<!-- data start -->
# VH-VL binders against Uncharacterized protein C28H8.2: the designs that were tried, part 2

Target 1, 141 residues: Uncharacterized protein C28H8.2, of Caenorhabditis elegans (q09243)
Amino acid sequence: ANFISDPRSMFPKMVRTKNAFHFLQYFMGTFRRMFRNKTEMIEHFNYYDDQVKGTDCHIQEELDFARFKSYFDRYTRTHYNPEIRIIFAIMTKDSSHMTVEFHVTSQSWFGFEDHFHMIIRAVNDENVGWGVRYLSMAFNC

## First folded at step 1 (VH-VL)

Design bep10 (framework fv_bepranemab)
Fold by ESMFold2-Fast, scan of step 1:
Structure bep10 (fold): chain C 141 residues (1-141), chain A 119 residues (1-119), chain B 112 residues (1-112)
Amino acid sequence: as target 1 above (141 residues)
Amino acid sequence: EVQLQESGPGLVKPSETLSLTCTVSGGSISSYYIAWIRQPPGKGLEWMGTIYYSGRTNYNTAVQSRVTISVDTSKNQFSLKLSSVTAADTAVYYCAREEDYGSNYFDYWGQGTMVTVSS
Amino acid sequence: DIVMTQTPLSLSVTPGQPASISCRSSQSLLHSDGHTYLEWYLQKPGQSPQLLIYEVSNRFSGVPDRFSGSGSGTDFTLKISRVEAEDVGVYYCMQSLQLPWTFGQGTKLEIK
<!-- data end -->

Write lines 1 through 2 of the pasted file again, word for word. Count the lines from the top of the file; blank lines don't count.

# VH-VL binders against Uncharacterized protein C28H8.2: the designs that were tried, part 2

Target 1, 141 residues: Uncharacterized protein C28H8.2, of Caenorhabditis elegans (q09243)